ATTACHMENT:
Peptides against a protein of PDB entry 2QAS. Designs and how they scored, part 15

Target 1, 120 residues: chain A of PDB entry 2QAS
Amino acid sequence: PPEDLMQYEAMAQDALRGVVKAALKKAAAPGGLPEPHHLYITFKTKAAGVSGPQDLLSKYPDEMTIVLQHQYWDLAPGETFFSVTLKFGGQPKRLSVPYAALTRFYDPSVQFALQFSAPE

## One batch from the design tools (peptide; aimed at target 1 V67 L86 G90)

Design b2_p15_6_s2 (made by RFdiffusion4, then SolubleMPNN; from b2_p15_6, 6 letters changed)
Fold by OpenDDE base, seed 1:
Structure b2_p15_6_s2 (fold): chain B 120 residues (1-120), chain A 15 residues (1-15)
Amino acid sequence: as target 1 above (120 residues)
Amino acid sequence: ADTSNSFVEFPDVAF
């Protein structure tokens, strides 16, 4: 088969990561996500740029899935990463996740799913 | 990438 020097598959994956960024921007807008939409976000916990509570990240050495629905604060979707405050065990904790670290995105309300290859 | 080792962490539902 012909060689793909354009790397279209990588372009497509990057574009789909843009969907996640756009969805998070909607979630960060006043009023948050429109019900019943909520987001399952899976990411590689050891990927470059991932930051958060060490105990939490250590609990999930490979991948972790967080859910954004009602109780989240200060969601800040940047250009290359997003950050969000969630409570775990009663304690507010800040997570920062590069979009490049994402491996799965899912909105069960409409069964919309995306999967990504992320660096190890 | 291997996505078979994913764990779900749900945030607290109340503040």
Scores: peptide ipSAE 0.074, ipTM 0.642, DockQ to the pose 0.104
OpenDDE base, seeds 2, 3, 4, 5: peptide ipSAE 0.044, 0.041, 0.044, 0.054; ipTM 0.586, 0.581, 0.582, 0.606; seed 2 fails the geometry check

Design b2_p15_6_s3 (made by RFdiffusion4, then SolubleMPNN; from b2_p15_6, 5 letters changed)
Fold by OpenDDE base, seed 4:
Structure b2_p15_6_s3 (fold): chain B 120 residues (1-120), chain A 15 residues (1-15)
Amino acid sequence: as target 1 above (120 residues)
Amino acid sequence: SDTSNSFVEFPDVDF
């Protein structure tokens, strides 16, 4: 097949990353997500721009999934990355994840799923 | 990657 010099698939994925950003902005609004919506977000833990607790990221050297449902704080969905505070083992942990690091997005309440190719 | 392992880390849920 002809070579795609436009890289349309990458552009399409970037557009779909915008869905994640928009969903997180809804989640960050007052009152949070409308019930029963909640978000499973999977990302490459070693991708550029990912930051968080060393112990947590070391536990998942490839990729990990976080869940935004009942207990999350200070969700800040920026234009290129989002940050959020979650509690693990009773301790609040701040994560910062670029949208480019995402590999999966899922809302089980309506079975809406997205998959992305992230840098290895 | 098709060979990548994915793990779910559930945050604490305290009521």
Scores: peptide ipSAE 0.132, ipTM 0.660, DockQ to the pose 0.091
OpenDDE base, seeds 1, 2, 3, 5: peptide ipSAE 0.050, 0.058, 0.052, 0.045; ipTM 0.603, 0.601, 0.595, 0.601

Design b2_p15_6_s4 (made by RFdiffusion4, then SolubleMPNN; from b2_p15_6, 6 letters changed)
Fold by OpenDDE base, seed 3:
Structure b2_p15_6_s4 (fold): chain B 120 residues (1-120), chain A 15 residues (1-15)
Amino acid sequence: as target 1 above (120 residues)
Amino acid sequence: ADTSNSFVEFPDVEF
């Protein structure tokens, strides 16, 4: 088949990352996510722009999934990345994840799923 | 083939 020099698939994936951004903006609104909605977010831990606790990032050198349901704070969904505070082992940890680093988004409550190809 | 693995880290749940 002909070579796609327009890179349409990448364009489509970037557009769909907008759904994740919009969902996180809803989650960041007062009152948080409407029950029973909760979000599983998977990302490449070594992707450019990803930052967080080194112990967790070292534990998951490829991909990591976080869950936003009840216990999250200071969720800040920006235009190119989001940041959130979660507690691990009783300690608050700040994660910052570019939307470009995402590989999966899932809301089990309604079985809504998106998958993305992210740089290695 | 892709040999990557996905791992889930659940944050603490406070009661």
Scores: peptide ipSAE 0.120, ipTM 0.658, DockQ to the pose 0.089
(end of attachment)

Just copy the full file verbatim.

Peptides against a protein of PDB entry 2QAS. Designs and how they scored, part 15

Target 1, 120 residues: chain A of PDB entry 2QAS
Amino acid sequence: PPEDLMQYEAMAQDALRGVVKAALKKAAAPGGLPEPHHLYITFKTKAAGVSGPQDLLSKYPDEMTIVLQHQYWDLAPGETFFSVTLKFGGQPKRLSVPYAALTRFYDPSVQFALQFSAPE

## One batch from the design tools (peptide; aimed at target 1 V67 L86 G90)

Design b2_p15_6_s2 (made by RFdiffusion4, then SolubleMPNN; from b2_p15_6, 6 letters changed)
Fold by OpenDDE base, seed 1:
Structure b2_p15_6_s2 (fold): chain B 120 residues (1-120), chain A 15 residues (1-15)
Amino acid sequence: as target 1 above (120 residues)
Amino acid sequence: ADTSNSFVEFPDVAF
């Protein structure tokens, strides 16, 4: 088969990561996500740029899935990463996740799913 | 990438 020097598959994956960024921007807008939409976000916990509570990240050495629905604060979707405050065990904790670290995105309300290859 | 080792962490539902 012909060689793909354009790397279209990588372009497509990057574009789909843009969907996640756009969805998070909607979630960060006043009023948050429109019900019943909520987001399952899976990411590689050891990927470059991932930051958060060490105990939490250590609990999930490979991948972790967080859910954004009602109780989240200060969601800040940047250009290359997003950050969000969630409570775990009663304690507010800040997570920062590069979009490049994402491996799965899912909105069960409409069964919309995306999967990504992320660096190890 | 291997996505078979994913764990779900749900945030607290109340503040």
Scores: peptide ipSAE 0.074, ipTM 0.642, DockQ to the pose 0.104
OpenDDE base, seeds 2, 3, 4, 5: peptide ipSAE 0.044, 0.041, 0.044, 0.054; ipTM 0.586, 0.581, 0.582, 0.606; seed 2 fails the geometry check

Design b2_p15_6_s3 (made by RFdiffusion4, then SolubleMPNN; from b2_p15_6, 5 letters changed)
Fold by OpenDDE base, seed 4:
Structure b2_p15_6_s3 (fold): chain B 120 residues (1-120), chain A 15 residues (1-15)
Amino acid sequence: as target 1 above (120 residues)
Amino acid sequence: SDTSNSFVEFPDVDF
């Protein structure tokens, strides 16, 4: 097949990353997500721009999934990355994840799923 | 990657 010099698939994925950003902005609004919506977000833990607790990221050297449902704080969905505070083992942990690091997005309440190719 | 392992880390849920 002809070579795609436009890289349309990458552009399409970037557009779909915008869905994640928009969903997180809804989640960050007052009152949070409308019930029963909640978000499973999977990302490459070693991708550029990912930051968080060393112990947590070391536990998942490839990729990990976080869940935004009942207990999350200070969700800040920026234009290129989002940050959020979650509690693990009773301790609040701040994560910062670029949208480019995402590999999966899922809302089980309506079975809406997205998959992305992230840098290895 | 098709060979990548994915793990779910559930945050604490305290009521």
Scores: peptide ipSAE 0.132, ipTM 0.660, DockQ to the pose 0.091
OpenDDE base, seeds 1, 2, 3, 5: peptide ipSAE 0.050, 0.058, 0.052, 0.045; ipTM 0.603, 0.601, 0.595, 0.601

Design b2_p15_6_s4 (made by RFdiffusion4, then SolubleMPNN; from b2_p15_6, 6 letters changed)
Fold by OpenDDE base, seed 3:
Structure b2_p15_6_s4 (fold): chain B 120 residues (1-120), chain A 15 residues (1-15)
Amino acid sequence: as target 1 above (120 residues)
Amino acid sequence: ADTSNSFVEFPDVEF
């Protein structure tokens, strides 16, 4: 088949990352996510722009999934990345994840799923 | 083939 020099698939994936951004903006609104909605977010831990606790990032050198349901704070969904505070082992940890680093988004409550190809 | 693995880290749940 002909070579796609327009890179349409990448364009489509970037557009769909907008759904994740919009969902996180809803989650960041007062009152948080409407029950029973909760979000599983998977990302490449070594992707450019990803930052967080080194112990967790070292534990998951490829991909990591976080869950936003009840216990999250200071969720800040920006235009190119989001940041959130979660507690691990009783300690608050700040994660910052570019939307470009995402590989999966899932809301089990309604079985809504998106998958993305992210740089290695 | 892709040999990557996905791992889930659940944050603490406070009661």
Scores: peptide ipSAE 0.120, ipTM 0.658, DockQ to the pose 0.089